The challenge for the next Democratic nominee will be to keep a broad coalition of Hispanic and small-business voters energized while appealing to environmentalists.
Tri-county voters approved $910 million in school bonds on Nov. 4, with every bond proposal passing in Ventura and San Luis Obispo counties while just one passed in Santa Barbara County.
Realistically, the best that either party, or the American public, can hope for is small ball.
With Tuesday’s elections headed to the rear view mirror, it’s clear that politics on the Central Coast have tilted toward the center and toward a more business-friendly agenda.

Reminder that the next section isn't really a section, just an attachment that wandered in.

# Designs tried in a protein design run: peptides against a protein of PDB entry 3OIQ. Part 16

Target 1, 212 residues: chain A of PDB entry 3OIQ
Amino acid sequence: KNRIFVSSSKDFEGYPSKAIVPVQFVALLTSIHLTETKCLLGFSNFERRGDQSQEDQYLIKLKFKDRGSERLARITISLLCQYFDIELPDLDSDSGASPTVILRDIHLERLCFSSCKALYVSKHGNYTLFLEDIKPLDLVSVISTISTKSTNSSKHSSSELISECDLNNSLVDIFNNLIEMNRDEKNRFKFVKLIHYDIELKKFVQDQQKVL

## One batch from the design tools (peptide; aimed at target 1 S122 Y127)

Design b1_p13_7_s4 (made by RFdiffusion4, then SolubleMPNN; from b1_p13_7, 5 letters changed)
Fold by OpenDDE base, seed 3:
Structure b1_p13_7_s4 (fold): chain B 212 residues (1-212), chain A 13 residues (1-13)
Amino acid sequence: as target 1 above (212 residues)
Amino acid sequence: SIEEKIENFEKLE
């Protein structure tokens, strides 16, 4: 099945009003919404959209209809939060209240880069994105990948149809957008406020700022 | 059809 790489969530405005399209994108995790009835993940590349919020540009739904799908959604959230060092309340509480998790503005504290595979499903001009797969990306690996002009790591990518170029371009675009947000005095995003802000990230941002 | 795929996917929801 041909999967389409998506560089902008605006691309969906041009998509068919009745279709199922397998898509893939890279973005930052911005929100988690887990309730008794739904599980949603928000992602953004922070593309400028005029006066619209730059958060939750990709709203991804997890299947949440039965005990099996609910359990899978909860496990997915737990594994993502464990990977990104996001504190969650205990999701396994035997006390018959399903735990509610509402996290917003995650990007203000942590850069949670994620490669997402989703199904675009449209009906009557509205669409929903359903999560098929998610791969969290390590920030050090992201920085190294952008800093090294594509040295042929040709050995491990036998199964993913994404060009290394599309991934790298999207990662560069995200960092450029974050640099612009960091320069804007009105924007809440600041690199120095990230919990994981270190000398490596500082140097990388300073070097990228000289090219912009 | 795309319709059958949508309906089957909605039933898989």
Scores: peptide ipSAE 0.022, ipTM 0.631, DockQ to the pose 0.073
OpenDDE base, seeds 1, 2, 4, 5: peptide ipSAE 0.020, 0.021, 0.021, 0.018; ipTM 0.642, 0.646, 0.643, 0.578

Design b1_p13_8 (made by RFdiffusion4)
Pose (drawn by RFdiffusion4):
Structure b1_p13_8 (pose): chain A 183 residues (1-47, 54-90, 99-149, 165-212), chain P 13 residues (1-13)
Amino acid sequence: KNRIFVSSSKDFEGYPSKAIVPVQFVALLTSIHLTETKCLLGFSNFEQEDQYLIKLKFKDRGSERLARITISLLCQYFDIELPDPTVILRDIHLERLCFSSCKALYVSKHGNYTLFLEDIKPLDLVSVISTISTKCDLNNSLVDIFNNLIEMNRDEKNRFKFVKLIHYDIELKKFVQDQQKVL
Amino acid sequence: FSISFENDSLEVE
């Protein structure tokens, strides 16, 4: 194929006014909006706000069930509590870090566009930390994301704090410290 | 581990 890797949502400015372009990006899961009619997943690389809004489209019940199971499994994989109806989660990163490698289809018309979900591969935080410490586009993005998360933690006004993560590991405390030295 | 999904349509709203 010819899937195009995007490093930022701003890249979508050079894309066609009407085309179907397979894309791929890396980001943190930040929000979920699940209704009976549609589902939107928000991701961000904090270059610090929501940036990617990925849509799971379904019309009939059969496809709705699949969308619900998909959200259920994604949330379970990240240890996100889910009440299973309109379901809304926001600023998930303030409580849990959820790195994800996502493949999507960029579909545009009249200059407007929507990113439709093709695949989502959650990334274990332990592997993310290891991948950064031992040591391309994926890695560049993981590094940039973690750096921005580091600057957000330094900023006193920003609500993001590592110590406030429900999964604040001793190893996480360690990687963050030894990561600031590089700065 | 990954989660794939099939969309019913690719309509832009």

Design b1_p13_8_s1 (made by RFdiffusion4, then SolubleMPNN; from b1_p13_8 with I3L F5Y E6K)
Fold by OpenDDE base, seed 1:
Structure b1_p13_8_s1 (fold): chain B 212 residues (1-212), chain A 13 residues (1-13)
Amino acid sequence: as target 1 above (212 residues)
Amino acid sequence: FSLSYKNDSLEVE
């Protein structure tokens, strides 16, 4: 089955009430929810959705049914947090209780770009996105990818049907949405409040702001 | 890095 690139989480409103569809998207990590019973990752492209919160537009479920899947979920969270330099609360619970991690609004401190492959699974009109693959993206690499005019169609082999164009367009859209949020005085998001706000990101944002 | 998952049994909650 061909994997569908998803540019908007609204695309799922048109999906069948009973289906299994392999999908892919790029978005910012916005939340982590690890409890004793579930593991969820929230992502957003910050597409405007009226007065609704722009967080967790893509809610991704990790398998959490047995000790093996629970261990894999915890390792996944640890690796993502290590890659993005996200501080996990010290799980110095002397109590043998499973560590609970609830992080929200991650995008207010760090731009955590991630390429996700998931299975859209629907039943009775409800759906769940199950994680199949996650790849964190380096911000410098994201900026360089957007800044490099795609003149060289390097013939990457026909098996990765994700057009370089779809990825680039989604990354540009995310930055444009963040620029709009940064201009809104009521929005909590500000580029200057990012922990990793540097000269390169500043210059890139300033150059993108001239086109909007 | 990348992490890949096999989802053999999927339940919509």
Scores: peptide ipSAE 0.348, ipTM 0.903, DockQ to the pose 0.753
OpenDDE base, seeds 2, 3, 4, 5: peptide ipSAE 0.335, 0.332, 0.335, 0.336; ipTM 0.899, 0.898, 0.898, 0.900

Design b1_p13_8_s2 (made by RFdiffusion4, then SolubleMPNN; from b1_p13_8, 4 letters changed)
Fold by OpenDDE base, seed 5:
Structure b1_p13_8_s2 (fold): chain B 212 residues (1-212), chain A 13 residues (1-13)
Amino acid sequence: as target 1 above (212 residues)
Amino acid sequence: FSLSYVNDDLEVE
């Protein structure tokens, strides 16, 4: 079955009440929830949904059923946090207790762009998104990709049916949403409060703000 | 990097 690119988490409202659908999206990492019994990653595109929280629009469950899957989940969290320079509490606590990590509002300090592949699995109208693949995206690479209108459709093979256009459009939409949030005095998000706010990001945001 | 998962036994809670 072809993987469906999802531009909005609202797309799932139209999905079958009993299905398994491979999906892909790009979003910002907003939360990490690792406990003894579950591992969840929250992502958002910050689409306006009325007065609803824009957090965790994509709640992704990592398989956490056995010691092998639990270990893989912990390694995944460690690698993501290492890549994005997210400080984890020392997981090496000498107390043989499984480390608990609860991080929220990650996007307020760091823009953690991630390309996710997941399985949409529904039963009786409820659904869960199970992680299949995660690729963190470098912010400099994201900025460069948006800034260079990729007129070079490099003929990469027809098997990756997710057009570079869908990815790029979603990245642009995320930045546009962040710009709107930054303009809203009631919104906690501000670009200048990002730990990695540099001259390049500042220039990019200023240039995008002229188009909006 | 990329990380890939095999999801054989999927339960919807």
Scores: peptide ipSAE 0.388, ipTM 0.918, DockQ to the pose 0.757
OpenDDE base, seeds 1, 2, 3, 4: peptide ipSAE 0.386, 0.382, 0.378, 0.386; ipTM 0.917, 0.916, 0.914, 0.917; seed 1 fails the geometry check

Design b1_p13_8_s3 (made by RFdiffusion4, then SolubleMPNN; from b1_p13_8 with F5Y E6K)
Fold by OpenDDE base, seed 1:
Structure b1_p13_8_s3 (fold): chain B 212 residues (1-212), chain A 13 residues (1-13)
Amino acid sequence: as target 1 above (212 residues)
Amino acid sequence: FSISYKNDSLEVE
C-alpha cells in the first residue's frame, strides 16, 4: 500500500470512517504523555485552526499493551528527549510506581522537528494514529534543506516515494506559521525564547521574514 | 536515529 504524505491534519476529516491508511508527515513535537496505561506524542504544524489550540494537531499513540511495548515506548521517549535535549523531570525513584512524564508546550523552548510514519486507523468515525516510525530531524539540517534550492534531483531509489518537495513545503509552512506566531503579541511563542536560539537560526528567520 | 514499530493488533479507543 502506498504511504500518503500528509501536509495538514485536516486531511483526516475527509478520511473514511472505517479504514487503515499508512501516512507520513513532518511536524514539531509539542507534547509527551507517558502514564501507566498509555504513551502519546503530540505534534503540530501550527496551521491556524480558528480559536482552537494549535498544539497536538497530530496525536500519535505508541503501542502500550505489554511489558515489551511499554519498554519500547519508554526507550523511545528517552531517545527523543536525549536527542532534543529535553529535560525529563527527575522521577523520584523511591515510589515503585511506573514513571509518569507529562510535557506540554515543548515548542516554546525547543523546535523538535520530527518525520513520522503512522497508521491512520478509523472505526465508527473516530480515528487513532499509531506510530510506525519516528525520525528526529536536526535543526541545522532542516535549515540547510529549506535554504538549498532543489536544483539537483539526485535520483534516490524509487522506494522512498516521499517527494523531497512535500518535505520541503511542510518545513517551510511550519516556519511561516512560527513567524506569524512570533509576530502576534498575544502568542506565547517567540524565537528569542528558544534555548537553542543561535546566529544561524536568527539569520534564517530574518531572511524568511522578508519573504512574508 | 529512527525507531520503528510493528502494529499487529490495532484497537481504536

Some Democrats who lost their race could try again in 2016. For today, however, it’s a safe bet that anyone who has just completed an exhausting and losing campaign isn’t thinking about two years from now.
Money and party lines still count. But in the end, turnout will matter most.
For most of the summer, Ventura County was at the heart of a statewide debate over public-sector pensions. Reformers spent tens of thousands of dollars on a proposed referendum to change Ventura County’s public employee retirement system from a defined-benefit system to a 401(k)-style system. On Aug. 4, the battle ended when a judge struck Read More →